You’ve decided to have an energy audit in an effort to save some cash and make your home more comfortable both during the winter cold and the summer heat. Now, you’ll also see an extra benefit from that professional assessment.
That energy audit may also reveal potential safety hazards — and if it doesn’t, then you’ve got the peace of mind of knowing a pro went through your home and declared it safe.
Sounds like a double bonus in having your energy audit done.
That energy audit surveys your home and the various energy-consuming equipment, a process generally taking between one to three hours to inspect all of your apparatus for both energy waste and safety concerns. And don’t forget that most New Yorkers qualify for a free or reduced-cost home assessment.
The contractor will make a visual inspection of living spaces, the attic and basement, and your crawl spaces. Special attention will be paid to the blower door, where energy loss — and potentially hazardous gases — is most likely to be found. The audit will make sure all of your combustion equipment like the furnace, boiler, hot water tank, and stove are operating properly and safely.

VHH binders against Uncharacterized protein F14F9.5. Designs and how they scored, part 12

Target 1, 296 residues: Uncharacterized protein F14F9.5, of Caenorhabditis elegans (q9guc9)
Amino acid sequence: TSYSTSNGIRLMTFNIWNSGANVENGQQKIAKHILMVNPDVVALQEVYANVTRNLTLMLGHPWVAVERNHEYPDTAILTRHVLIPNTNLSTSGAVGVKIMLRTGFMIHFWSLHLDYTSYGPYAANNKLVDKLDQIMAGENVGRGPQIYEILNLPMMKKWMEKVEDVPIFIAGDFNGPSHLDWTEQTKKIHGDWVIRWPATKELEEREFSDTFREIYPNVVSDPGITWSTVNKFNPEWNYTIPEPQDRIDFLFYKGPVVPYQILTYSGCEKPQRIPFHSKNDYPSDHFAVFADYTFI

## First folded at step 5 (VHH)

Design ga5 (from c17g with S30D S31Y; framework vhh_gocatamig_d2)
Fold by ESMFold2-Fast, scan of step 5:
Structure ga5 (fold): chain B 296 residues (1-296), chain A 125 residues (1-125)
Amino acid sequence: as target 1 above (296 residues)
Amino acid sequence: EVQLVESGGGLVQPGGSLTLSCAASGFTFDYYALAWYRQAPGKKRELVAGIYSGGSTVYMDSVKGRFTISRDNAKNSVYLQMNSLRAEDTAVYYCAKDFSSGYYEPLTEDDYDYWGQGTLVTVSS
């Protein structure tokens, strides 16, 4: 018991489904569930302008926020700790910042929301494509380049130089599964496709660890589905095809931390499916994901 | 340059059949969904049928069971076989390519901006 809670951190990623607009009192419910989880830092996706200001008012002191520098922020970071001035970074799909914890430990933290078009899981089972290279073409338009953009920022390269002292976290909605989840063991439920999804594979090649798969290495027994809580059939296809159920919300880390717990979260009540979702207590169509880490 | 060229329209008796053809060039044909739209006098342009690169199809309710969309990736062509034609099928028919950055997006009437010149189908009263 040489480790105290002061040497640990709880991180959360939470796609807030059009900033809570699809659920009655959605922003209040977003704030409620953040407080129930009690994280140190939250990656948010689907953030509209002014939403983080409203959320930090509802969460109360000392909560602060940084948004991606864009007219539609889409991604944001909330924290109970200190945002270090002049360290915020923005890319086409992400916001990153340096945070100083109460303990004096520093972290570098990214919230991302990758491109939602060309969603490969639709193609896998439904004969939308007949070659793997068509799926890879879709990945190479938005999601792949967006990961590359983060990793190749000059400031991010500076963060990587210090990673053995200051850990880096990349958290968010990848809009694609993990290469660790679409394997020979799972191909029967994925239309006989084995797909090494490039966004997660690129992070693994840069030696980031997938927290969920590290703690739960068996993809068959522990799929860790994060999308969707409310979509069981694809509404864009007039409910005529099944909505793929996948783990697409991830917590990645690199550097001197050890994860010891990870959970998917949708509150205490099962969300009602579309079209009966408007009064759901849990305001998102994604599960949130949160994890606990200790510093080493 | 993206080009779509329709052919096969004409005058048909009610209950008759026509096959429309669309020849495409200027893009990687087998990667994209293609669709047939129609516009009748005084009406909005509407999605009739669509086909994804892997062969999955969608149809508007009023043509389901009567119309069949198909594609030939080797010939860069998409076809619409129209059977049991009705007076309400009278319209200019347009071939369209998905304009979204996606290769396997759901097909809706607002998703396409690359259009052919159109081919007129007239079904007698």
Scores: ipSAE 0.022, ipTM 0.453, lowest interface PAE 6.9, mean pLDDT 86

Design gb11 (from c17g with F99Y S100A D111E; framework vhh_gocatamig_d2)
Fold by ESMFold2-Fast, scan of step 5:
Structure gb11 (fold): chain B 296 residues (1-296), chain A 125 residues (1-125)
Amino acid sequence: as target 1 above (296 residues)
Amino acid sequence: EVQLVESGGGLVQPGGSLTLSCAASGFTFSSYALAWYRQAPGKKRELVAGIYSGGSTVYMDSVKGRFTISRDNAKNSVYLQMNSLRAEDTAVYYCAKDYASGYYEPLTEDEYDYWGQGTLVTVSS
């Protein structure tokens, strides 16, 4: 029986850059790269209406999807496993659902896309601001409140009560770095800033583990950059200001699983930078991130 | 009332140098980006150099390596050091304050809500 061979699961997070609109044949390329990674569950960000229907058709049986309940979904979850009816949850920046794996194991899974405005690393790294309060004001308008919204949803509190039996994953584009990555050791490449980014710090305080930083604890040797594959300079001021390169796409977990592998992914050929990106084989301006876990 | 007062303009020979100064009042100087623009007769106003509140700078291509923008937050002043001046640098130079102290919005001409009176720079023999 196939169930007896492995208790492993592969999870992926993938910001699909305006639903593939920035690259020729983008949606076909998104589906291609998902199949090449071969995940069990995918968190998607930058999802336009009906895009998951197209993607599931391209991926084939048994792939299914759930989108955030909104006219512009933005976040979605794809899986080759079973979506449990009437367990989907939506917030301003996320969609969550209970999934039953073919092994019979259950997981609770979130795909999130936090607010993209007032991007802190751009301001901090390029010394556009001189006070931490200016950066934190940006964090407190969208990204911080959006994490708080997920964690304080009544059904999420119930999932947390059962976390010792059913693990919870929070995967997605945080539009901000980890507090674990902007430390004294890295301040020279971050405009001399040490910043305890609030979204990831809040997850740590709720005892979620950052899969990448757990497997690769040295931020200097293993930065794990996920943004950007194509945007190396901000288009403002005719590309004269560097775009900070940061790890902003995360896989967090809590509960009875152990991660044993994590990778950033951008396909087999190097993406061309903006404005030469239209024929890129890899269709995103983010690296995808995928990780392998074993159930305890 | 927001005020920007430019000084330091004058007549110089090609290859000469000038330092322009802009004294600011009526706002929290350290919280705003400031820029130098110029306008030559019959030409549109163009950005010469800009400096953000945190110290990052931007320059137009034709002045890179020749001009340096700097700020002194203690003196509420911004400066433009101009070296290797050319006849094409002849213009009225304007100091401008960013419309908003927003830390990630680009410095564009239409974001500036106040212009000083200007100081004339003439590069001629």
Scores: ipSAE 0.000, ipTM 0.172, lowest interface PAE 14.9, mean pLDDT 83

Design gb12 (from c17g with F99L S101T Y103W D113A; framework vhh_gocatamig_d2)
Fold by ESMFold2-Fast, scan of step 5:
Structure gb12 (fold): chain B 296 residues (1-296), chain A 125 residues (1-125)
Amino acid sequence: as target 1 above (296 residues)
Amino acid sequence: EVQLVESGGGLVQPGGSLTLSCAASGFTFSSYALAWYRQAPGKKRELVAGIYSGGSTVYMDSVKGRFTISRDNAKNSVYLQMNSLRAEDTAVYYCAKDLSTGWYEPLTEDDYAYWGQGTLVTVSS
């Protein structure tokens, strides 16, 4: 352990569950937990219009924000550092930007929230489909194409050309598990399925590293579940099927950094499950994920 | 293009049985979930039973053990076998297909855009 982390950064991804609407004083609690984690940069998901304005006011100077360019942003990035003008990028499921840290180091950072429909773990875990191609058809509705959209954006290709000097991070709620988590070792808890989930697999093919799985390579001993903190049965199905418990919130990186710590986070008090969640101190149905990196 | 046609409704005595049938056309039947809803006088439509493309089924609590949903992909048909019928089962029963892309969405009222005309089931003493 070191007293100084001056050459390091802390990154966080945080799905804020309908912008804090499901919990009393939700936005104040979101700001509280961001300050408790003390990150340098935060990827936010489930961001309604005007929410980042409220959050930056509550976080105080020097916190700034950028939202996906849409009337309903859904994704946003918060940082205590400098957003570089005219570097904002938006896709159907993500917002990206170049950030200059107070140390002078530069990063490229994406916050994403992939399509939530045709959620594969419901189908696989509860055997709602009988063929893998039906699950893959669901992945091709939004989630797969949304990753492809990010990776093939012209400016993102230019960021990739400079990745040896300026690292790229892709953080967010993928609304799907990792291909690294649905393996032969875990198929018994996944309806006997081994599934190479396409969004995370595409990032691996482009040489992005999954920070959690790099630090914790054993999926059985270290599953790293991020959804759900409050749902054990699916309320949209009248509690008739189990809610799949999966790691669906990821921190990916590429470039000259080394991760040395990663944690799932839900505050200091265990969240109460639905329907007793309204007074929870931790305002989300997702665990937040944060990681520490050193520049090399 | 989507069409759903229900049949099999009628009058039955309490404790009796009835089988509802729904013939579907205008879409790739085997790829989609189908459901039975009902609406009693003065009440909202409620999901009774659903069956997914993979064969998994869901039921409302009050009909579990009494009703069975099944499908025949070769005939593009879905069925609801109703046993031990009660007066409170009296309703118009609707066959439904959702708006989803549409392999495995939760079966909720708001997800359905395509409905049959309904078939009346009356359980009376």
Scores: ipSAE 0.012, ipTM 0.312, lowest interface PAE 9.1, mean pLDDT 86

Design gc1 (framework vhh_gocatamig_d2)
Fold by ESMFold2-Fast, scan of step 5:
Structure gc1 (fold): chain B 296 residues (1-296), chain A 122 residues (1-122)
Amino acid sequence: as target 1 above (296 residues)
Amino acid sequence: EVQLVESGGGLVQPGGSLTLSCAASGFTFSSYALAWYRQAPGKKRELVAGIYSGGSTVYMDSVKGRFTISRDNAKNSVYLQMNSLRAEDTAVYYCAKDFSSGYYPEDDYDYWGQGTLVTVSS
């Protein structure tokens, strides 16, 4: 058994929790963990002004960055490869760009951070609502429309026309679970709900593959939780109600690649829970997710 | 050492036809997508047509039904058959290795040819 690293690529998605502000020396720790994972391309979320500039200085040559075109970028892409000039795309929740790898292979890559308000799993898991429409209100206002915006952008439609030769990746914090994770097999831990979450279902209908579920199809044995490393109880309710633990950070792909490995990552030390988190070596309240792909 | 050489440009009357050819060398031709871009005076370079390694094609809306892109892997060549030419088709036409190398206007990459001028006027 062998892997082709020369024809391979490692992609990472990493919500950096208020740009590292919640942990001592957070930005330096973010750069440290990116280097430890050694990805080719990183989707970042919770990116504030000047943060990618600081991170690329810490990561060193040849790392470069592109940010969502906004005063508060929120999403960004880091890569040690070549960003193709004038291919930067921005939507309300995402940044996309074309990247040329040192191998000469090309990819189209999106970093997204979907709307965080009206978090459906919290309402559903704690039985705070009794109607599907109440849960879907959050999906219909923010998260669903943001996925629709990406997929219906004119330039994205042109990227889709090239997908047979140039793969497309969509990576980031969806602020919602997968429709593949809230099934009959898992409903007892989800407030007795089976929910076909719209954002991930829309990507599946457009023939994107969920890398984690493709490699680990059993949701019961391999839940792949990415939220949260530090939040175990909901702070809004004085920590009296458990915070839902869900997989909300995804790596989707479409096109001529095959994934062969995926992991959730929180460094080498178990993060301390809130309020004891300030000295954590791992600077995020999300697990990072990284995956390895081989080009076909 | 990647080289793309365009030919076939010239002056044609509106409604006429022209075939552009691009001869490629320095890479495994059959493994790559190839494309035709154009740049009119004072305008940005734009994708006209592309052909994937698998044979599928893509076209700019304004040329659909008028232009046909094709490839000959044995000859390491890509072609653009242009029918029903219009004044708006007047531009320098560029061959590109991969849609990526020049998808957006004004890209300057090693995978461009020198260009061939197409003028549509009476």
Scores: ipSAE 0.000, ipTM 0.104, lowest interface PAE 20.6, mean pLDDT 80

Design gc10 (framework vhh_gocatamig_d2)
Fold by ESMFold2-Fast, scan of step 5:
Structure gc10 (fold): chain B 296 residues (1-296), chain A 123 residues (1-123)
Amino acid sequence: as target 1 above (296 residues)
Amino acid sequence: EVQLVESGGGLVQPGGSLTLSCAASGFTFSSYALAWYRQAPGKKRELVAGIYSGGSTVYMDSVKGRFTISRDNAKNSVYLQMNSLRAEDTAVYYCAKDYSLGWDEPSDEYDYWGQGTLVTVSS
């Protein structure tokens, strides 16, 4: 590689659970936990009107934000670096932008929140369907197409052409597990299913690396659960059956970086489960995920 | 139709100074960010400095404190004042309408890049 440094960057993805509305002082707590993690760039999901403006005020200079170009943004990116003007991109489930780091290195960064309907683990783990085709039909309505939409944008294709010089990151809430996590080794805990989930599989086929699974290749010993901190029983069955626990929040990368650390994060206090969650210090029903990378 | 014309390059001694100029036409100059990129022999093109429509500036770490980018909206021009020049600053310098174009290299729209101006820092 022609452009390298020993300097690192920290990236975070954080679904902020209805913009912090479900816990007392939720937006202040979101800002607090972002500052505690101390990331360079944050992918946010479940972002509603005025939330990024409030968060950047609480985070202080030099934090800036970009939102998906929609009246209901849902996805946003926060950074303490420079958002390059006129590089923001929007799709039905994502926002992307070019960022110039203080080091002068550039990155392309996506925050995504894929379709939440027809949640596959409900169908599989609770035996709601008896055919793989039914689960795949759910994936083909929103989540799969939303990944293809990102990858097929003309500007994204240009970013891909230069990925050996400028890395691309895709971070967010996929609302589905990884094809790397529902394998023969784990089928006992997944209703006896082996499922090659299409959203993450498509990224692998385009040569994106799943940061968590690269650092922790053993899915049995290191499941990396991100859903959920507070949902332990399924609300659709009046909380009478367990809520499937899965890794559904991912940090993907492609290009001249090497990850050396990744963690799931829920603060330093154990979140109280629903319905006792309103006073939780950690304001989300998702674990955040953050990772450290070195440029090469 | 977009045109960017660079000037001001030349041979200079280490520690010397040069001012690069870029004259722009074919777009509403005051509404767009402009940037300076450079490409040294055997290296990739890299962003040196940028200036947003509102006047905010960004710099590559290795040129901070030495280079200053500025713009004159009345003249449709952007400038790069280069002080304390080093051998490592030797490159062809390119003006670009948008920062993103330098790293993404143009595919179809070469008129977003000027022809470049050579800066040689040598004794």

If a safety risk such as carbon monoxide or natural gas leakage, mold, potential fire or explosion hazards, or another concern is discovered the contractor will describe the situation and recommend the proper cure. You can help with the location of problems by describing any areas of drafts, hot or cold spots, moisture or mold, and weird smells, and make sure to note any physical symptoms like persistent headaches or feelings of flu-like symptoms.
When that energy audit is the first step in taking part in the New York Home Performance with ENERGY STAR Program, the final step by the professional contractor after all renovations are complete is the ‘test-out’. Then, the air quality is tested to make sure the newly increased air tightness in the home does not now cause problems of its own in possible breathing or combustion concerns.
For more details on the safety benefits of an energy audit, log on to the New York State Energy Research and Development Agency’s website at: http://www.nyserda.ny.gov/